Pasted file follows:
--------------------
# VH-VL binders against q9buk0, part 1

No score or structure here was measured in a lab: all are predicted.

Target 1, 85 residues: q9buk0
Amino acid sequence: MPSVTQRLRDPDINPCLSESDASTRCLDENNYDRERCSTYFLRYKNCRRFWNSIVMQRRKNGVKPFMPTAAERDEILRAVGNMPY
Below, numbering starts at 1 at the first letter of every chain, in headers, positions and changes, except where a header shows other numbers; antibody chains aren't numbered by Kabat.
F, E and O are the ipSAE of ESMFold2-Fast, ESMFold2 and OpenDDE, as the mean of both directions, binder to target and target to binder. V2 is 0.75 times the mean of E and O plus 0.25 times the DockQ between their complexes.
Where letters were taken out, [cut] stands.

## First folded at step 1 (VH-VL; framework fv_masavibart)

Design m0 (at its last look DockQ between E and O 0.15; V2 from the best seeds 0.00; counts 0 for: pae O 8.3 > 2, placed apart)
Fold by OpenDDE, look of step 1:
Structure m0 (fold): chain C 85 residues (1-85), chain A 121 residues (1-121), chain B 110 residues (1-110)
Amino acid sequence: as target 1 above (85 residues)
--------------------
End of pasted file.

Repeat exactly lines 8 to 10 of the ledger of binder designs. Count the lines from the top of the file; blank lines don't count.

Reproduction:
## First folded at step 1 (VH-VL; framework fv_masavibart)

Design m0 (at its last look DockQ between E and O 0.15; V2 from the best seeds 0.00; counts 0 for: pae O 8.3 > 2, placed apart)
Fold by OpenDDE, look of step 1: